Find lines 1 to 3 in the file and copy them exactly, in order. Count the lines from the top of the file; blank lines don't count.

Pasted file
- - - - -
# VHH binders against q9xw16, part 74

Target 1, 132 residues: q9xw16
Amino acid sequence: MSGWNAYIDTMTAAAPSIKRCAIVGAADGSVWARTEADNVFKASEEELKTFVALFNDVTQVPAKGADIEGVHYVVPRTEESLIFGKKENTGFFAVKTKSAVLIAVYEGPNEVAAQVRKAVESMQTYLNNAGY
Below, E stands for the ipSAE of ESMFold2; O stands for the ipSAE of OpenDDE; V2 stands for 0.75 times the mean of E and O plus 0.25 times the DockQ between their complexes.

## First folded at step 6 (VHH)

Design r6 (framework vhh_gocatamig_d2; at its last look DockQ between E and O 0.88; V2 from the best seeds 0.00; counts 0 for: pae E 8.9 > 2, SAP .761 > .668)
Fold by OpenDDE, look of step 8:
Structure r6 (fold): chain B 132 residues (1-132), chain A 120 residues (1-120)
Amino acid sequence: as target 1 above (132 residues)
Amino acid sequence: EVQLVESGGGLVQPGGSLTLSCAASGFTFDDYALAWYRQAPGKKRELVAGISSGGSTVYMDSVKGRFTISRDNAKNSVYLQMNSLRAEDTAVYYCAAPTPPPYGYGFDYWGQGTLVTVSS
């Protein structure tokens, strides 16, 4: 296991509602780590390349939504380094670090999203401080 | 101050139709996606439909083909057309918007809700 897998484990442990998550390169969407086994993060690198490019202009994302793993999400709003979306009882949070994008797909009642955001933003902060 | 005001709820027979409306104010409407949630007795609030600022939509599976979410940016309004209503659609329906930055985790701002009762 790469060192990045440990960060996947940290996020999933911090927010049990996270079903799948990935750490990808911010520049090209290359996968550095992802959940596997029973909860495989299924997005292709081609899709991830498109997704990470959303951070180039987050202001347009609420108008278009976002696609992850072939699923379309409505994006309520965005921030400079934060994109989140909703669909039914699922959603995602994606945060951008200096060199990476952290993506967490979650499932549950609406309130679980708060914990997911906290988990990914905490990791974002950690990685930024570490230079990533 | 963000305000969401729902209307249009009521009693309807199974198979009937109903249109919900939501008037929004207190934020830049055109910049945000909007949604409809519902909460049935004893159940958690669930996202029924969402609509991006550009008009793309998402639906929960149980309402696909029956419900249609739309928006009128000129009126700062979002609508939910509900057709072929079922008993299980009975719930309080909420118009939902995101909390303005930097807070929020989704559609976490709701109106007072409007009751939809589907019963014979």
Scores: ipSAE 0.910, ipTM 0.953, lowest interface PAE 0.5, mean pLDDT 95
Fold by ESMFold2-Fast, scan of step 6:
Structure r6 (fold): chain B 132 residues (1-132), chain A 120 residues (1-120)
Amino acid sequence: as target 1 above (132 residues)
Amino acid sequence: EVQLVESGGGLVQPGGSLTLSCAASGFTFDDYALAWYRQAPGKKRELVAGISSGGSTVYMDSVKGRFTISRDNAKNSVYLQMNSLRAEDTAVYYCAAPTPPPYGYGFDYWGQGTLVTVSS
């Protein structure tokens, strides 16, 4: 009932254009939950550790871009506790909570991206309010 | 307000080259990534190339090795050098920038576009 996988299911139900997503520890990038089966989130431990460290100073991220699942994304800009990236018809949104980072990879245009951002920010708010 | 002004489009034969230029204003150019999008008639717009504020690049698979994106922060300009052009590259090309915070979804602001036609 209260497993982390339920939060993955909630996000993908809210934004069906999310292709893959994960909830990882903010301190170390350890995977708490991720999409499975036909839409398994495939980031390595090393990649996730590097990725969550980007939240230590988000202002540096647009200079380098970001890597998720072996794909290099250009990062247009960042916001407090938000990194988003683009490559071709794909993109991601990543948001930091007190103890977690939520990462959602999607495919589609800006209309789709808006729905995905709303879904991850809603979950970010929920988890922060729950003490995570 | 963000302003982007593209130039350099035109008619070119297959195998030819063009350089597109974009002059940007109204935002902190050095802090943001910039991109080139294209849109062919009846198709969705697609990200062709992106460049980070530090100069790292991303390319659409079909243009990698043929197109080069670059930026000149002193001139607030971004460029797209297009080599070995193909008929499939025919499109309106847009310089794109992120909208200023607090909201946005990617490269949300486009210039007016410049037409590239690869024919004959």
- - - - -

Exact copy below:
# VHH binders against q9xw16, part 74

Target 1, 132 residues: q9xw16
Amino acid sequence: MSGWNAYIDTMTAAAPSIKRCAIVGAADGSVWARTEADNVFKASEEELKTFVALFNDVTQVPAKGADIEGVHYVVPRTEESLIFGKKENTGFFAVKTKSAVLIAVYEGPNEVAAQVRKAVESMQTYLNNAGY